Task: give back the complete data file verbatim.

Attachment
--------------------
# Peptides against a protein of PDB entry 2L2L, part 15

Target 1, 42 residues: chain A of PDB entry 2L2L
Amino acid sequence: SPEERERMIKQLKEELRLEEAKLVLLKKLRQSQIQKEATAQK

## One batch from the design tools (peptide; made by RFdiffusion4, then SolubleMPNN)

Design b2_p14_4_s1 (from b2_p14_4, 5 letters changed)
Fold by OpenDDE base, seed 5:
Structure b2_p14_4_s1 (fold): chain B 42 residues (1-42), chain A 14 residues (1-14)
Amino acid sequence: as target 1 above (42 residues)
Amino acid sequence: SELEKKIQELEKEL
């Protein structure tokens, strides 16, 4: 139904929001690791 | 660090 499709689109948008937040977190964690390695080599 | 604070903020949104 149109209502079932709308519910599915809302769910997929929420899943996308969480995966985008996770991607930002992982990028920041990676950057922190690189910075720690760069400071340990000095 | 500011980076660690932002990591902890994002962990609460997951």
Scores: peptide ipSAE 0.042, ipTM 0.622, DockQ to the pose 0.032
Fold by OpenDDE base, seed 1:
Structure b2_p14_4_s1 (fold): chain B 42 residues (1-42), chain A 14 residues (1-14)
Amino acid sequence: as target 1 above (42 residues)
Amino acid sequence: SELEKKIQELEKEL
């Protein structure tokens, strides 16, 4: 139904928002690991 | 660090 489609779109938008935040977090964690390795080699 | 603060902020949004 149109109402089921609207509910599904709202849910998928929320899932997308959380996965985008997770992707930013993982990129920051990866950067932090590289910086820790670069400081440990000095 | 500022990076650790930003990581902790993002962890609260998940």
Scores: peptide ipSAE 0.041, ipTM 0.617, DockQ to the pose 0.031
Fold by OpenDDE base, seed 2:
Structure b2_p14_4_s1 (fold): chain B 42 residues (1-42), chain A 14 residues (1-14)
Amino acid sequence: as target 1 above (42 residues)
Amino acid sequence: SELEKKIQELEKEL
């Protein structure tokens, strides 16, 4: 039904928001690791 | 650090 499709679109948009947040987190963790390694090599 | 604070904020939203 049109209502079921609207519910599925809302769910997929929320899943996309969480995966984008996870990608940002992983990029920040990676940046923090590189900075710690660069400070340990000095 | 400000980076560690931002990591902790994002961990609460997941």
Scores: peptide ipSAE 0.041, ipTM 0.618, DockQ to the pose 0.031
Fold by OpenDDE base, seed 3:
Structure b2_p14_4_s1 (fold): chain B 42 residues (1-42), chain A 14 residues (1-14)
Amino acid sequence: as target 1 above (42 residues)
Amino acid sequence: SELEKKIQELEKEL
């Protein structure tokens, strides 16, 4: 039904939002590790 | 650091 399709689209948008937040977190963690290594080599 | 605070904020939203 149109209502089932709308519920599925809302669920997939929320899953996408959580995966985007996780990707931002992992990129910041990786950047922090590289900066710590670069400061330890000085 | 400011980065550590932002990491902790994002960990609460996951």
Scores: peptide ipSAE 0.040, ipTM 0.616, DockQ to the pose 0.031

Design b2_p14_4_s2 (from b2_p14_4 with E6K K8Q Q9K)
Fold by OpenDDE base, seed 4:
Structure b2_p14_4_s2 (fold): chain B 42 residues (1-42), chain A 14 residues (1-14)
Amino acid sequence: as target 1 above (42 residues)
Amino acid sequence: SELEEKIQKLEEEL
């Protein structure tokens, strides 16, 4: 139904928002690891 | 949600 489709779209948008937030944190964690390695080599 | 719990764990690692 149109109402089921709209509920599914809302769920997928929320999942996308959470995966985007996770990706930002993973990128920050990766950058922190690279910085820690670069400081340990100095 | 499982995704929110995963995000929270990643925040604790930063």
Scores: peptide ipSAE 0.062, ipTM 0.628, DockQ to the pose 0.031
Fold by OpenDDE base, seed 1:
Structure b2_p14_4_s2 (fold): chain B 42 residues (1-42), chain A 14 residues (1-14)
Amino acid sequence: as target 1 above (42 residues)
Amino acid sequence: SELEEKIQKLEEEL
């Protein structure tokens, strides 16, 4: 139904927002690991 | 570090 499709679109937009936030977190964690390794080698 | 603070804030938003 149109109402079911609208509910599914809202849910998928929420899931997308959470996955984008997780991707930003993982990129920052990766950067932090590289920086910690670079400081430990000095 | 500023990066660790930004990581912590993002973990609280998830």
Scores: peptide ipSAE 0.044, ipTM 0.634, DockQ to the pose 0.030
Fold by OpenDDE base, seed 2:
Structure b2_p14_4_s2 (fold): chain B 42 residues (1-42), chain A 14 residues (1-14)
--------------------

# Peptides against a protein of PDB entry 2L2L, part 15

Target 1, 42 residues: chain A of PDB entry 2L2L
Amino acid sequence: SPEERERMIKQLKEELRLEEAKLVLLKKLRQSQIQKEATAQK

## One batch from the design tools (peptide; made by RFdiffusion4, then SolubleMPNN)

Design b2_p14_4_s1 (from b2_p14_4, 5 letters changed)
Fold by OpenDDE base, seed 5:
Structure b2_p14_4_s1 (fold): chain B 42 residues (1-42), chain A 14 residues (1-14)
Amino acid sequence: as target 1 above (42 residues)
Amino acid sequence: SELEKKIQELEKEL
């Protein structure tokens, strides 16, 4: 139904929001690791 | 660090 499709689109948008937040977190964690390695080599 | 604070903020949104 149109209502079932709308519910599915809302769910997929929420899943996308969480995966985008996770991607930002992982990028920041990676950057922190690189910075720690760069400071340990000095 | 500011980076660690932002990591902890994002962990609460997951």
Scores: peptide ipSAE 0.042, ipTM 0.622, DockQ to the pose 0.032
Fold by OpenDDE base, seed 1:
Structure b2_p14_4_s1 (fold): chain B 42 residues (1-42), chain A 14 residues (1-14)
Amino acid sequence: as target 1 above (42 residues)
Amino acid sequence: SELEKKIQELEKEL
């Protein structure tokens, strides 16, 4: 139904928002690991 | 660090 489609779109938008935040977090964690390795080699 | 603060902020949004 149109109402089921609207509910599904709202849910998928929320899932997308959380996965985008997770992707930013993982990129920051990866950067932090590289910086820790670069400081440990000095 | 500022990076650790930003990581902790993002962890609260998940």
Scores: peptide ipSAE 0.041, ipTM 0.617, DockQ to the pose 0.031
Fold by OpenDDE base, seed 2:
Structure b2_p14_4_s1 (fold): chain B 42 residues (1-42), chain A 14 residues (1-14)
Amino acid sequence: as target 1 above (42 residues)
Amino acid sequence: SELEKKIQELEKEL
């Protein structure tokens, strides 16, 4: 039904928001690791 | 650090 499709679109948009947040987190963790390694090599 | 604070904020939203 049109209502079921609207519910599925809302769910997929929320899943996309969480995966984008996870990608940002992983990029920040990676940046923090590189900075710690660069400070340990000095 | 400000980076560690931002990591902790994002961990609460997941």
Scores: peptide ipSAE 0.041, ipTM 0.618, DockQ to the pose 0.031
Fold by OpenDDE base, seed 3:
Structure b2_p14_4_s1 (fold): chain B 42 residues (1-42), chain A 14 residues (1-14)
Amino acid sequence: as target 1 above (42 residues)
Amino acid sequence: SELEKKIQELEKEL
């Protein structure tokens, strides 16, 4: 039904939002590790 | 650091 399709689209948008937040977190963690290594080599 | 605070904020939203 149109209502089932709308519920599925809302669920997939929320899953996408959580995966985007996780990707931002992992990129910041990786950047922090590289900066710590670069400061330890000085 | 400011980065550590932002990491902790994002960990609460996951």
Scores: peptide ipSAE 0.040, ipTM 0.616, DockQ to the pose 0.031

Design b2_p14_4_s2 (from b2_p14_4 with E6K K8Q Q9K)
Fold by OpenDDE base, seed 4:
Structure b2_p14_4_s2 (fold): chain B 42 residues (1-42), chain A 14 residues (1-14)
Amino acid sequence: as target 1 above (42 residues)
Amino acid sequence: SELEEKIQKLEEEL
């Protein structure tokens, strides 16, 4: 139904928002690891 | 949600 489709779209948008937030944190964690390695080599 | 719990764990690692 149109109402089921709209509920599914809302769920997928929320999942996308959470995966985007996770990706930002993973990128920050990766950058922190690279910085820690670069400081340990100095 | 499982995704929110995963995000929270990643925040604790930063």
Scores: peptide ipSAE 0.062, ipTM 0.628, DockQ to the pose 0.031
Fold by OpenDDE base, seed 1:
Structure b2_p14_4_s2 (fold): chain B 42 residues (1-42), chain A 14 residues (1-14)
Amino acid sequence: as target 1 above (42 residues)
Amino acid sequence: SELEEKIQKLEEEL
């Protein structure tokens, strides 16, 4: 139904927002690991 | 570090 499709679109937009936030977190964690390794080698 | 603070804030938003 149109109402079911609208509910599914809202849910998928929420899931997308959470996955984008997780991707930003993982990129920052990766950067932090590289920086910690670079400081430990000095 | 500023990066660790930004990581912590993002973990609280998830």
Scores: peptide ipSAE 0.044, ipTM 0.634, DockQ to the pose 0.030
Fold by OpenDDE base, seed 2:
Structure b2_p14_4_s2 (fold): chain B 42 residues (1-42), chain A 14 residues (1-14)